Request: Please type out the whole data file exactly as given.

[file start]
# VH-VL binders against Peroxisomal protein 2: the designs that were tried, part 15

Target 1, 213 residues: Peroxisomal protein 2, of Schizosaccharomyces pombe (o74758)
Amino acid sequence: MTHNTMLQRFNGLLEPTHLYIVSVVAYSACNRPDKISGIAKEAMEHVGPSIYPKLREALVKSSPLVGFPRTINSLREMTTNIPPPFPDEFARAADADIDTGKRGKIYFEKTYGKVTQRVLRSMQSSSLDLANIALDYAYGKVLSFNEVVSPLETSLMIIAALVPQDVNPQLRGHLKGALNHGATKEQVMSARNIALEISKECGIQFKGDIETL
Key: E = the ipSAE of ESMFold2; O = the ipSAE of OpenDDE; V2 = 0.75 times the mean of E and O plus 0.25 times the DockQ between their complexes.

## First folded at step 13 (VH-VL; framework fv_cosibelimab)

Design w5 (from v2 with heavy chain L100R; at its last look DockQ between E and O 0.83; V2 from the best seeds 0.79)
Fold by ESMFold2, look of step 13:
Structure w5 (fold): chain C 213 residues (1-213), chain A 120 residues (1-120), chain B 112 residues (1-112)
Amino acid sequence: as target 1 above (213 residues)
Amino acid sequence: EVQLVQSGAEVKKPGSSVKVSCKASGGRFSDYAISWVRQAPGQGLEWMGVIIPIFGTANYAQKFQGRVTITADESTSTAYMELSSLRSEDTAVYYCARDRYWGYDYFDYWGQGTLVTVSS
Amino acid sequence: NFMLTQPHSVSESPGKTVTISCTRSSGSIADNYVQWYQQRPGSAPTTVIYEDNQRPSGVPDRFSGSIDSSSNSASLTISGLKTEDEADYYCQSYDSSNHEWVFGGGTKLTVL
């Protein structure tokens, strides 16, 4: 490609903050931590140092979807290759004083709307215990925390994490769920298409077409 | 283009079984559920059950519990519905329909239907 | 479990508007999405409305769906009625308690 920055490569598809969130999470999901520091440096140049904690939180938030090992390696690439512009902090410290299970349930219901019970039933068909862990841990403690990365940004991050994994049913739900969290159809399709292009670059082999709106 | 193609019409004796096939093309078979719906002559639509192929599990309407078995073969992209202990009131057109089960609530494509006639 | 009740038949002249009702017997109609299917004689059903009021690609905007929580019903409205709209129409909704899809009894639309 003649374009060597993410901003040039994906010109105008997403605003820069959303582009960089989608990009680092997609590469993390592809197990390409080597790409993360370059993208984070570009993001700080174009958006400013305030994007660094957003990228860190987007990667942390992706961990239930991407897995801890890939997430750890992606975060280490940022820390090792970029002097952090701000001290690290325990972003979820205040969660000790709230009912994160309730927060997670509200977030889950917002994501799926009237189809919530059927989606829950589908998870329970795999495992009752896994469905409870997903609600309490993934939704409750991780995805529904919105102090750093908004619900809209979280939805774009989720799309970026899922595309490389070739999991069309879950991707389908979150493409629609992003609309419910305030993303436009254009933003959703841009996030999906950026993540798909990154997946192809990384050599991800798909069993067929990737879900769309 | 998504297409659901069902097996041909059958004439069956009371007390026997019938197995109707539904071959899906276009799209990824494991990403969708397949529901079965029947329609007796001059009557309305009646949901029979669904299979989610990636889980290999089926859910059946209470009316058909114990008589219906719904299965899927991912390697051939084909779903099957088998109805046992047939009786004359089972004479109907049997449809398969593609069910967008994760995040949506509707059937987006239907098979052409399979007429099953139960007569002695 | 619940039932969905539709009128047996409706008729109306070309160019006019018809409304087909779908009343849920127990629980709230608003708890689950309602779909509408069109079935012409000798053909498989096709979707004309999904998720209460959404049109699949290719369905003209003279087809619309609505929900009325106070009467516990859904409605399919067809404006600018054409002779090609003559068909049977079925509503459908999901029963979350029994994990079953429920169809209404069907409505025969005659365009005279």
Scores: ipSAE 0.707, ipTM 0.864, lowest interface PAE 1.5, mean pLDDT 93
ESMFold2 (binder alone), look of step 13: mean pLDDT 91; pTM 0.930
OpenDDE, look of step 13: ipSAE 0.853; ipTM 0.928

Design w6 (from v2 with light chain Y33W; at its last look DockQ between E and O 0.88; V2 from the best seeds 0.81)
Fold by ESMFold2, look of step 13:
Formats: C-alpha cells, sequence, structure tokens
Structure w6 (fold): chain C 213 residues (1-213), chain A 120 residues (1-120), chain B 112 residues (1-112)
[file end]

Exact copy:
# VH-VL binders against Peroxisomal protein 2: the designs that were tried, part 15

Target 1, 213 residues: Peroxisomal protein 2, of Schizosaccharomyces pombe (o74758)
Amino acid sequence: MTHNTMLQRFNGLLEPTHLYIVSVVAYSACNRPDKISGIAKEAMEHVGPSIYPKLREALVKSSPLVGFPRTINSLREMTTNIPPPFPDEFARAADADIDTGKRGKIYFEKTYGKVTQRVLRSMQSSSLDLANIALDYAYGKVLSFNEVVSPLETSLMIIAALVPQDVNPQLRGHLKGALNHGATKEQVMSARNIALEISKECGIQFKGDIETL
Key: E = the ipSAE of ESMFold2; O = the ipSAE of OpenDDE; V2 = 0.75 times the mean of E and O plus 0.25 times the DockQ between their complexes.

## First folded at step 13 (VH-VL; framework fv_cosibelimab)

Design w5 (from v2 with heavy chain L100R; at its last look DockQ between E and O 0.83; V2 from the best seeds 0.79)
Fold by ESMFold2, look of step 13:
Structure w5 (fold): chain C 213 residues (1-213), chain A 120 residues (1-120), chain B 112 residues (1-112)
Amino acid sequence: as target 1 above (213 residues)
Amino acid sequence: EVQLVQSGAEVKKPGSSVKVSCKASGGRFSDYAISWVRQAPGQGLEWMGVIIPIFGTANYAQKFQGRVTITADESTSTAYMELSSLRSEDTAVYYCARDRYWGYDYFDYWGQGTLVTVSS
Amino acid sequence: NFMLTQPHSVSESPGKTVTISCTRSSGSIADNYVQWYQQRPGSAPTTVIYEDNQRPSGVPDRFSGSIDSSSNSASLTISGLKTEDEADYYCQSYDSSNHEWVFGGGTKLTVL
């Protein structure tokens, strides 16, 4: 490609903050931590140092979807290759004083709307215990925390994490769920298409077409 | 283009079984559920059950519990519905329909239907 | 479990508007999405409305769906009625308690 920055490569598809969130999470999901520091440096140049904690939180938030090992390696690439512009902090410290299970349930219901019970039933068909862990841990403690990365940004991050994994049913739900969290159809399709292009670059082999709106 | 193609019409004796096939093309078979719906002559639509192929599990309407078995073969992209202990009131057109089960609530494509006639 | 009740038949002249009702017997109609299917004689059903009021690609905007929580019903409205709209129409909704899809009894639309 003649374009060597993410901003040039994906010109105008997403605003820069959303582009960089989608990009680092997609590469993390592809197990390409080597790409993360370059993208984070570009993001700080174009958006400013305030994007660094957003990228860190987007990667942390992706961990239930991407897995801890890939997430750890992606975060280490940022820390090792970029002097952090701000001290690290325990972003979820205040969660000790709230009912994160309730927060997670509200977030889950917002994501799926009237189809919530059927989606829950589908998870329970795999495992009752896994469905409870997903609600309490993934939704409750991780995805529904919105102090750093908004619900809209979280939805774009989720799309970026899922595309490389070739999991069309879950991707389908979150493409629609992003609309419910305030993303436009254009933003959703841009996030999906950026993540798909990154997946192809990384050599991800798909069993067929990737879900769309 | 998504297409659901069902097996041909059958004439069956009371007390026997019938197995109707539904071959899906276009799209990824494991990403969708397949529901079965029947329609007796001059009557309305009646949901029979669904299979989610990636889980290999089926859910059946209470009316058909114990008589219906719904299965899927991912390697051939084909779903099957088998109805046992047939009786004359089972004479109907049997449809398969593609069910967008994760995040949506509707059937987006239907098979052409399979007429099953139960007569002695 | 619940039932969905539709009128047996409706008729109306070309160019006019018809409304087909779908009343849920127990629980709230608003708890689950309602779909509408069109079935012409000798053909498989096709979707004309999904998720209460959404049109699949290719369905003209003279087809619309609505929900009325106070009467516990859904409605399919067809404006600018054409002779090609003559068909049977079925509503459908999901029963979350029994994990079953429920169809209404069907409505025969005659365009005279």
Scores: ipSAE 0.707, ipTM 0.864, lowest interface PAE 1.5, mean pLDDT 93
ESMFold2 (binder alone), look of step 13: mean pLDDT 91; pTM 0.930
OpenDDE, look of step 13: ipSAE 0.853; ipTM 0.928

Design w6 (from v2 with light chain Y33W; at its last look DockQ between E and O 0.88; V2 from the best seeds 0.81)
Fold by ESMFold2, look of step 13:
Formats: C-alpha cells, sequence, structure tokens
Structure w6 (fold): chain C 213 residues (1-213), chain A 120 residues (1-120), chain B 112 residues (1-112)